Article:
Posted on June 17, 2007 by
|Neuroreport. 2007 Jul 2;18(10):1063-6.||Related Articles|
aLaboratory of Neuroimaging, Department of Neurology, State University of Campinas, Campinas, S?o Paulo, Brazil bDepartments of Neuropsychiatry and Communication Sciences and Disorders, University of South Carolina, South Carolina, USA.
Motor training results in performance improvement. It is not yet fully understood the extent to which functional improvement is reflected in changes in brain structure. To investigate the presence and degree of structural brain plasticity induced by long-term bimanual motor activity, we studied 17 right-handed professional typists with average duration of typing practice of 11 years. Using optimized voxel-based morphometry, we correlated the duration of practice and grey matter volume. Regions of interest were applied using 116 previously segmented predefined brain sites. We found a significant positive regression between grey matter volume and duration of practice in brain regions related to the programming of motor tasks. Long-term bimanual training may increase grey matter volume in the brains of professional typists.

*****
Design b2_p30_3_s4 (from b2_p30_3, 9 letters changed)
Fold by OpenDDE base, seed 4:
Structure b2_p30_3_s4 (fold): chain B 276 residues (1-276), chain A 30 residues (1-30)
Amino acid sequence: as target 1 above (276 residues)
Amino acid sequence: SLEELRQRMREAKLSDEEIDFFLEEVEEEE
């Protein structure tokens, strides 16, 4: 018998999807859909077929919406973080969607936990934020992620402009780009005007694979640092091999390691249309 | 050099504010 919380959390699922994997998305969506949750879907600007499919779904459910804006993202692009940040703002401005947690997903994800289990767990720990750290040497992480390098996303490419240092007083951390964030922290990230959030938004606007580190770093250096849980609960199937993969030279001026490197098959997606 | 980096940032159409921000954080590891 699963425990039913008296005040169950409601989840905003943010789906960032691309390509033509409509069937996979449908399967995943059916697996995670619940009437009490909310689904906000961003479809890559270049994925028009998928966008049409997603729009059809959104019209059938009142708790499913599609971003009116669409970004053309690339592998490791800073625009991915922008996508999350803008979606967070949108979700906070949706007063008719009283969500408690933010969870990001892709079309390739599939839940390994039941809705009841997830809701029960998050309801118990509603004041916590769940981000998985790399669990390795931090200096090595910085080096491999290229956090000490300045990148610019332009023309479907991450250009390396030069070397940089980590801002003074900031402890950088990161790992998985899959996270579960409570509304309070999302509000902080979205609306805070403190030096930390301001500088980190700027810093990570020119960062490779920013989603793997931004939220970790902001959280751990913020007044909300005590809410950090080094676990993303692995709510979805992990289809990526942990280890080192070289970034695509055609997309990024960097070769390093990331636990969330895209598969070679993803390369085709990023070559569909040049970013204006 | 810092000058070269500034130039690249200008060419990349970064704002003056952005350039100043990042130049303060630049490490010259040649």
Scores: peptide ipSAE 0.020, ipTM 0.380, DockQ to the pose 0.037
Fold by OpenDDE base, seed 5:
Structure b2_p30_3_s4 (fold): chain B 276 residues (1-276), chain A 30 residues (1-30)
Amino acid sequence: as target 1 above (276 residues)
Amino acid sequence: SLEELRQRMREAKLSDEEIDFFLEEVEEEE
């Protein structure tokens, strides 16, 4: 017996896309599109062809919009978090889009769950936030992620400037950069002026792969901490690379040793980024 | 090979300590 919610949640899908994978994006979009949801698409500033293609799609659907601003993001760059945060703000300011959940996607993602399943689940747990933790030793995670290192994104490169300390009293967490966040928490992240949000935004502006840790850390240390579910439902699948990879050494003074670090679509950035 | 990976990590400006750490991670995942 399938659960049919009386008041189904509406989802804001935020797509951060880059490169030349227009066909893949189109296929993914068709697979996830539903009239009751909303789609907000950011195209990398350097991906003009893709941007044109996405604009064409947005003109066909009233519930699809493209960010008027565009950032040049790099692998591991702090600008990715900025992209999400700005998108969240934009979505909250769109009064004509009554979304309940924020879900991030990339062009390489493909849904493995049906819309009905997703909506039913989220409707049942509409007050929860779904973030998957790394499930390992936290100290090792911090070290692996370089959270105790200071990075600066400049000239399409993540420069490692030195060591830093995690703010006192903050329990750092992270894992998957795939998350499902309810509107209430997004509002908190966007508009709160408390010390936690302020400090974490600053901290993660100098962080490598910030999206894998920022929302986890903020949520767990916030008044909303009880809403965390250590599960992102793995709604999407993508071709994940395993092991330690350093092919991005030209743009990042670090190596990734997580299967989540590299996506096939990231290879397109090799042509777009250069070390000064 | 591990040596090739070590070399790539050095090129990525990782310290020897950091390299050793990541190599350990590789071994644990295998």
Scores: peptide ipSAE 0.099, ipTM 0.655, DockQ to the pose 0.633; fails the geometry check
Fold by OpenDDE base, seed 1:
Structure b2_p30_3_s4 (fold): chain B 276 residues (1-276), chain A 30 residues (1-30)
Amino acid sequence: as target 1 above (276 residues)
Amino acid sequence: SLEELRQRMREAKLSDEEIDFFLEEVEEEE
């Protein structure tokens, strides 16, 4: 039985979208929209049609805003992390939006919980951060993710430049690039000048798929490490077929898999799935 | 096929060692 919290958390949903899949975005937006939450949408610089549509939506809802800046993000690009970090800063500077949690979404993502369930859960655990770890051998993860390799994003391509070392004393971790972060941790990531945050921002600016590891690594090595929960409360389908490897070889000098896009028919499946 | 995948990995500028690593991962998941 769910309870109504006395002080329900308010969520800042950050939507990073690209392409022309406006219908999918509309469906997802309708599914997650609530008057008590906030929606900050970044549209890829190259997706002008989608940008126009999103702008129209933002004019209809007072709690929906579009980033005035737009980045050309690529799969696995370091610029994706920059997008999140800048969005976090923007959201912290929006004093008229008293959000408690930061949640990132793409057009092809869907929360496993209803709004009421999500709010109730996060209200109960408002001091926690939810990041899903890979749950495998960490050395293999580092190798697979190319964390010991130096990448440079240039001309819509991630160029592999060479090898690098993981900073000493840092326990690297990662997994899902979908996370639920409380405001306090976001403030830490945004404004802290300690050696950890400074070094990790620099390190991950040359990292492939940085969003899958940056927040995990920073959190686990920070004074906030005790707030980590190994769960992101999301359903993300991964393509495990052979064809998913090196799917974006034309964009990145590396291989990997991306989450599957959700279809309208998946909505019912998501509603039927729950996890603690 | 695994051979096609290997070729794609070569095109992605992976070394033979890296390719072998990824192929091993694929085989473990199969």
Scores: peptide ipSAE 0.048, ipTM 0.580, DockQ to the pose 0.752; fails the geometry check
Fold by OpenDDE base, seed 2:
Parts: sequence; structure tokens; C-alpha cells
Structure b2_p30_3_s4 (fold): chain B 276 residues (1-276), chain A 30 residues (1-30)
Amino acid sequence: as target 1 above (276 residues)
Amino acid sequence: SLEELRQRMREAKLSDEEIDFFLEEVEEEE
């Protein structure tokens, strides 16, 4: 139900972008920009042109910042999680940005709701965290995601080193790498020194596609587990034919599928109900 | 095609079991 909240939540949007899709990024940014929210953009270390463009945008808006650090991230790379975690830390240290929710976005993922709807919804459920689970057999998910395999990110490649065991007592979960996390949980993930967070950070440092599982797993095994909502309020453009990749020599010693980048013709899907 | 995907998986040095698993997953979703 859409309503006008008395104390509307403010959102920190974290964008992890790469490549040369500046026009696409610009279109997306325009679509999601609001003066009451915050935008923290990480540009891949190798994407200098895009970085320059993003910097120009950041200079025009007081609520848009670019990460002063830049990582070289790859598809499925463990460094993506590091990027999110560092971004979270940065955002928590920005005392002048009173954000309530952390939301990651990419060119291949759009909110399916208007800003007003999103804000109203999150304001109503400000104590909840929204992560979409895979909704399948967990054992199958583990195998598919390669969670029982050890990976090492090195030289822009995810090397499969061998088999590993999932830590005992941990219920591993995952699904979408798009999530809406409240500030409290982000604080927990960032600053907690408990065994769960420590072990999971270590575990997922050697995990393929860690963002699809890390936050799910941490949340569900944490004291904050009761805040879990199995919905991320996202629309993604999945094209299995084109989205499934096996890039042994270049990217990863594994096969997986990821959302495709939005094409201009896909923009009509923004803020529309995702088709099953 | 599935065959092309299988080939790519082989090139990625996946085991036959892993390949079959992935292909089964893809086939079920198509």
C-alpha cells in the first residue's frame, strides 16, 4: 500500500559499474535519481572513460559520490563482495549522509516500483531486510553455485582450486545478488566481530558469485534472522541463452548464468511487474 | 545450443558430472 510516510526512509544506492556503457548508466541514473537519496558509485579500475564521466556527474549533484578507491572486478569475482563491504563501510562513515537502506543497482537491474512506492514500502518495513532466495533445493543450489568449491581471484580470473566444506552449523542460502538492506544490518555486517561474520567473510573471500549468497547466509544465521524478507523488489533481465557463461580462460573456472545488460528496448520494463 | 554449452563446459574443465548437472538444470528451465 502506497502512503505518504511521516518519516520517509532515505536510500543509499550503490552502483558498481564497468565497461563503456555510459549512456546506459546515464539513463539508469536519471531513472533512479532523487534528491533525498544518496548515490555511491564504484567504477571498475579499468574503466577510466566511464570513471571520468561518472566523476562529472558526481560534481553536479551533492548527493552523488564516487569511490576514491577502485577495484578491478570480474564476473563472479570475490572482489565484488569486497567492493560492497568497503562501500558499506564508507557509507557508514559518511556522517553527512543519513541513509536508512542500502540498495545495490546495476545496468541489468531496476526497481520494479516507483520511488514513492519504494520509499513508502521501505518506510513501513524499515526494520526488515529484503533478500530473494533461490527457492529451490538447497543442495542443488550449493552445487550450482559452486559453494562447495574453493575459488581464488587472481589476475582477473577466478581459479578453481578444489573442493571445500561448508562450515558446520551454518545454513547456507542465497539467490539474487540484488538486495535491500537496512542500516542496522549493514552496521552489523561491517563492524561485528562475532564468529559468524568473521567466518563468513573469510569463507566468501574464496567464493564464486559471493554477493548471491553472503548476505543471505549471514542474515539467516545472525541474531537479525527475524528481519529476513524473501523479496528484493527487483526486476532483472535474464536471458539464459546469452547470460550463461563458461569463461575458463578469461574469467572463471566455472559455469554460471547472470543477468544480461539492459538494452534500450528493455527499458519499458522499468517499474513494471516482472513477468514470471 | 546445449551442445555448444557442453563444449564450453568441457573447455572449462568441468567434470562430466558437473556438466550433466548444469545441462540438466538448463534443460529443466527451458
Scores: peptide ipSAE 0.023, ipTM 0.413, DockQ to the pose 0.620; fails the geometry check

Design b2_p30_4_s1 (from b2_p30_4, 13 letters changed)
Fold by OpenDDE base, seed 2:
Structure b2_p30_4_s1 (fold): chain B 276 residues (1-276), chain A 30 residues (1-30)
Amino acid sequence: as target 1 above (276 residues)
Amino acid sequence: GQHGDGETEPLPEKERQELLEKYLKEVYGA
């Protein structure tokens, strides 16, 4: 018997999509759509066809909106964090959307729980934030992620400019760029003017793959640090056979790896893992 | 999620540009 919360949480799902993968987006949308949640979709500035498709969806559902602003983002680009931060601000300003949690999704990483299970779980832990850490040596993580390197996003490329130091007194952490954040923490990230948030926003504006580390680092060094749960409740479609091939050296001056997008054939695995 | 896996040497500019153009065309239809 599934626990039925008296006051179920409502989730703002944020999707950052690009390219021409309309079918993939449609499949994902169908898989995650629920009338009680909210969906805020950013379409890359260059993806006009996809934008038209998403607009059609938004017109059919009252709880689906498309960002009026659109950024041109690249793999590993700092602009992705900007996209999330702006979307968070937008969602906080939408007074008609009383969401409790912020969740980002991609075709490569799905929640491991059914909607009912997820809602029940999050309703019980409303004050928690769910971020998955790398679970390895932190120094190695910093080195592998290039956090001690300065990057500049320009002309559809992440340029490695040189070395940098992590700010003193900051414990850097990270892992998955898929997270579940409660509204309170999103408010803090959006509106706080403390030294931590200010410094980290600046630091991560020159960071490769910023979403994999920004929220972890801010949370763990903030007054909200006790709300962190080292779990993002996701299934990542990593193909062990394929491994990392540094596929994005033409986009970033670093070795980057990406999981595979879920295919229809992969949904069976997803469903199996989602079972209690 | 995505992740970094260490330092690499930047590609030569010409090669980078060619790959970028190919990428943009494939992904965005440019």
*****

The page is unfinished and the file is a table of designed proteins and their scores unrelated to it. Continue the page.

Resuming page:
PMID: 17558297 [PubMed – in process]